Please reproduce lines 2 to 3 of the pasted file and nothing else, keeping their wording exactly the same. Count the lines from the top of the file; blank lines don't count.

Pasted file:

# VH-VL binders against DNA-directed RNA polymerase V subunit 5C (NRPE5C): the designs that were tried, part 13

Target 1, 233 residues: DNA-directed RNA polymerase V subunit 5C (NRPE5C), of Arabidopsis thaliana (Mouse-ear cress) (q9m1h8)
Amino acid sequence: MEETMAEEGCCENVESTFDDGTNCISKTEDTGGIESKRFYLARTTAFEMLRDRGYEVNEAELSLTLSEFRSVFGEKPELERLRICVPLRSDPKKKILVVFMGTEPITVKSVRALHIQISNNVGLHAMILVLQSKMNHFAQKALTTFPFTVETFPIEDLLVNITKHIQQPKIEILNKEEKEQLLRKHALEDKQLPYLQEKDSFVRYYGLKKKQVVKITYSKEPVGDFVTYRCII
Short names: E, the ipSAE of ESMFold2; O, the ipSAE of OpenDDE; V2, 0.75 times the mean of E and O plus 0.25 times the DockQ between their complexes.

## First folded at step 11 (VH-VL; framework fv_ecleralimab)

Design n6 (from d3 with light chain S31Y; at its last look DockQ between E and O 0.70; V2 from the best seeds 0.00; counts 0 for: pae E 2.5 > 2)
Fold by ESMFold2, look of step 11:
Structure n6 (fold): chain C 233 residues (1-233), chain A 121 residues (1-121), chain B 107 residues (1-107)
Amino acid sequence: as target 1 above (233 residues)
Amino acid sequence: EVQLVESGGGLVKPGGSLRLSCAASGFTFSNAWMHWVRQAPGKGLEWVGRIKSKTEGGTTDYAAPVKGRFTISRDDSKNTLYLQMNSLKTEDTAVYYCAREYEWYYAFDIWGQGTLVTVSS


Target 1, 233 residues: DNA-directed RNA polymerase V subunit 5C (NRPE5C), of Arabidopsis thaliana (Mouse-ear cress) (q9m1h8)
Amino acid sequence: MEETMAEEGCCENVESTFDDGTNCISKTEDTGGIESKRFYLARTTAFEMLRDRGYEVNEAELSLTLSEFRSVFGEKPELERLRICVPLRSDPKKKILVVFMGTEPITVKSVRALHIQISNNVGLHAMILVLQSKMNHFAQKALTTFPFTVETFPIEDLLVNITKHIQQPKIEILNKEEKEQLLRKHALEDKQLPYLQEKDSFVRYYGLKKKQVVKITYSKEPVGDFVTYRCII